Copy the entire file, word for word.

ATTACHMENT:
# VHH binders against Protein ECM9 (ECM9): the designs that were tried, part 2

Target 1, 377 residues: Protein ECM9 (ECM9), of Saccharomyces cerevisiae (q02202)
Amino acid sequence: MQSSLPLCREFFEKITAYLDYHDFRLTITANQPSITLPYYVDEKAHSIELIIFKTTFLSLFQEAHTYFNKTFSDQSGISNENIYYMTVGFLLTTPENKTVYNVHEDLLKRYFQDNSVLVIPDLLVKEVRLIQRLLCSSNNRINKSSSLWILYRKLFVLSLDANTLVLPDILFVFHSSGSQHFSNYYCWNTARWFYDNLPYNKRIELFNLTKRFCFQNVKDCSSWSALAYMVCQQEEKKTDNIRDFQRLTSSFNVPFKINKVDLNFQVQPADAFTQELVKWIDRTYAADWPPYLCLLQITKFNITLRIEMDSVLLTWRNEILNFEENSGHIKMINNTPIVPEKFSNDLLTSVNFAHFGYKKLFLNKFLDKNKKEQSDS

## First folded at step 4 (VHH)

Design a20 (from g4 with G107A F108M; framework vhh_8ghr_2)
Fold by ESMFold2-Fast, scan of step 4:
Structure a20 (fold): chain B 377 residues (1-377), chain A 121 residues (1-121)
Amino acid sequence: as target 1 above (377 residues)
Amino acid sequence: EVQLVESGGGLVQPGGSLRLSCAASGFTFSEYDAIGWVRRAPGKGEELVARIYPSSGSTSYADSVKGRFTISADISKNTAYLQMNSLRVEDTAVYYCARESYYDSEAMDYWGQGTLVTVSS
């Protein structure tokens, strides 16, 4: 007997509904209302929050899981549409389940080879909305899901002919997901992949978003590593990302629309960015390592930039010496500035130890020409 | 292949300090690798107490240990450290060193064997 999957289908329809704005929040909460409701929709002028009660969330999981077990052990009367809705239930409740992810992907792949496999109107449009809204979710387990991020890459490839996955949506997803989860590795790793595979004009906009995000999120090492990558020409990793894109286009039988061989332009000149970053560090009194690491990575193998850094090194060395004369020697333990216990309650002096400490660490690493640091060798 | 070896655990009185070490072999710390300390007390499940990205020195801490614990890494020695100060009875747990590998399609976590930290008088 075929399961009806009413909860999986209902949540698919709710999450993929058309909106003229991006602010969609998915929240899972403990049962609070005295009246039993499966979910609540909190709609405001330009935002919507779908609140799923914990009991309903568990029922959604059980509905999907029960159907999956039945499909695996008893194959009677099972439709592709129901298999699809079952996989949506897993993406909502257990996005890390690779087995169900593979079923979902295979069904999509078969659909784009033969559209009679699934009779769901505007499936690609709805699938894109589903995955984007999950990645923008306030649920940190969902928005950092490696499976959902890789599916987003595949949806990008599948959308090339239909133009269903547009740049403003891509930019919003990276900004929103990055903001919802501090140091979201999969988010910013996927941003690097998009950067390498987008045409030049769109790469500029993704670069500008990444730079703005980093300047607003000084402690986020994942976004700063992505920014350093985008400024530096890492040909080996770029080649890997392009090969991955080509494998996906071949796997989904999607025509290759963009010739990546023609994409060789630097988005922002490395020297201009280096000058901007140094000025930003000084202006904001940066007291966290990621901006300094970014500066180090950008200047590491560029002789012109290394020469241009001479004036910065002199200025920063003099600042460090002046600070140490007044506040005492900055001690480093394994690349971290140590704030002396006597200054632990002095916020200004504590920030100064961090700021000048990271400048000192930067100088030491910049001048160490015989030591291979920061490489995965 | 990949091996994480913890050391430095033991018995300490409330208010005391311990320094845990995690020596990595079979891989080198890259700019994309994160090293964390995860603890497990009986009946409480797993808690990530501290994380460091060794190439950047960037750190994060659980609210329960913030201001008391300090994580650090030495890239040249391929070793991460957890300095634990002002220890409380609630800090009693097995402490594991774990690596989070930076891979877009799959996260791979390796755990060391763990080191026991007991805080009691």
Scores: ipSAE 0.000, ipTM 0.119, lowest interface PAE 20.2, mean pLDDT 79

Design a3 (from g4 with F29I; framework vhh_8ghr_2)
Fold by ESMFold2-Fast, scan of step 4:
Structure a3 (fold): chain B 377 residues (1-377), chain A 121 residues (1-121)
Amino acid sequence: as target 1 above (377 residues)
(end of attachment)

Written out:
# VHH binders against Protein ECM9 (ECM9): the designs that were tried, part 2

Target 1, 377 residues: Protein ECM9 (ECM9), of Saccharomyces cerevisiae (q02202)
Amino acid sequence: MQSSLPLCREFFEKITAYLDYHDFRLTITANQPSITLPYYVDEKAHSIELIIFKTTFLSLFQEAHTYFNKTFSDQSGISNENIYYMTVGFLLTTPENKTVYNVHEDLLKRYFQDNSVLVIPDLLVKEVRLIQRLLCSSNNRINKSSSLWILYRKLFVLSLDANTLVLPDILFVFHSSGSQHFSNYYCWNTARWFYDNLPYNKRIELFNLTKRFCFQNVKDCSSWSALAYMVCQQEEKKTDNIRDFQRLTSSFNVPFKINKVDLNFQVQPADAFTQELVKWIDRTYAADWPPYLCLLQITKFNITLRIEMDSVLLTWRNEILNFEENSGHIKMINNTPIVPEKFSNDLLTSVNFAHFGYKKLFLNKFLDKNKKEQSDS

## First folded at step 4 (VHH)

Design a20 (from g4 with G107A F108M; framework vhh_8ghr_2)
Fold by ESMFold2-Fast, scan of step 4:
Structure a20 (fold): chain B 377 residues (1-377), chain A 121 residues (1-121)
Amino acid sequence: as target 1 above (377 residues)
Amino acid sequence: EVQLVESGGGLVQPGGSLRLSCAASGFTFSEYDAIGWVRRAPGKGEELVARIYPSSGSTSYADSVKGRFTISADISKNTAYLQMNSLRVEDTAVYYCARESYYDSEAMDYWGQGTLVTVSS
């Protein structure tokens, strides 16, 4: 007997509904209302929050899981549409389940080879909305899901002919997901992949978003590593990302629309960015390592930039010496500035130890020409 | 292949300090690798107490240990450290060193064997 999957289908329809704005929040909460409701929709002028009660969330999981077990052990009367809705239930409740992810992907792949496999109107449009809204979710387990991020890459490839996955949506997803989860590795790793595979004009906009995000999120090492990558020409990793894109286009039988061989332009000149970053560090009194690491990575193998850094090194060395004369020697333990216990309650002096400490660490690493640091060798 | 070896655990009185070490072999710390300390007390499940990205020195801490614990890494020695100060009875747990590998399609976590930290008088 075929399961009806009413909860999986209902949540698919709710999450993929058309909106003229991006602010969609998915929240899972403990049962609070005295009246039993499966979910609540909190709609405001330009935002919507779908609140799923914990009991309903568990029922959604059980509905999907029960159907999956039945499909695996008893194959009677099972439709592709129901298999699809079952996989949506897993993406909502257990996005890390690779087995169900593979079923979902295979069904999509078969659909784009033969559209009679699934009779769901505007499936690609709805699938894109589903995955984007999950990645923008306030649920940190969902928005950092490696499976959902890789599916987003595949949806990008599948959308090339239909133009269903547009740049403003891509930019919003990276900004929103990055903001919802501090140091979201999969988010910013996927941003690097998009950067390498987008045409030049769109790469500029993704670069500008990444730079703005980093300047607003000084402690986020994942976004700063992505920014350093985008400024530096890492040909080996770029080649890997392009090969991955080509494998996906071949796997989904999607025509290759963009010739990546023609994409060789630097988005922002490395020297201009280096000058901007140094000025930003000084202006904001940066007291966290990621901006300094970014500066180090950008200047590491560029002789012109290394020469241009001479004036910065002199200025920063003099600042460090002046600070140490007044506040005492900055001690480093394994690349971290140590704030002396006597200054632990002095916020200004504590920030100064961090700021000048990271400048000192930067100088030491910049001048160490015989030591291979920061490489995965 | 990949091996994480913890050391430095033991018995300490409330208010005391311990320094845990995690020596990595079979891989080198890259700019994309994160090293964390995860603890497990009986009946409480797993808690990530501290994380460091060794190439950047960037750190994060659980609210329960913030201001008391300090994580650090030495890239040249391929070793991460957890300095634990002002220890409380609630800090009693097995402490594991774990690596989070930076891979877009799959996260791979390796755990060391763990080191026991007991805080009691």
Scores: ipSAE 0.000, ipTM 0.119, lowest interface PAE 20.2, mean pLDDT 79

Design a3 (from g4 with F29I; framework vhh_8ghr_2)
Fold by ESMFold2-Fast, scan of step 4:
Structure a3 (fold): chain B 377 residues (1-377), chain A 121 residues (1-121)
Amino acid sequence: as target 1 above (377 residues)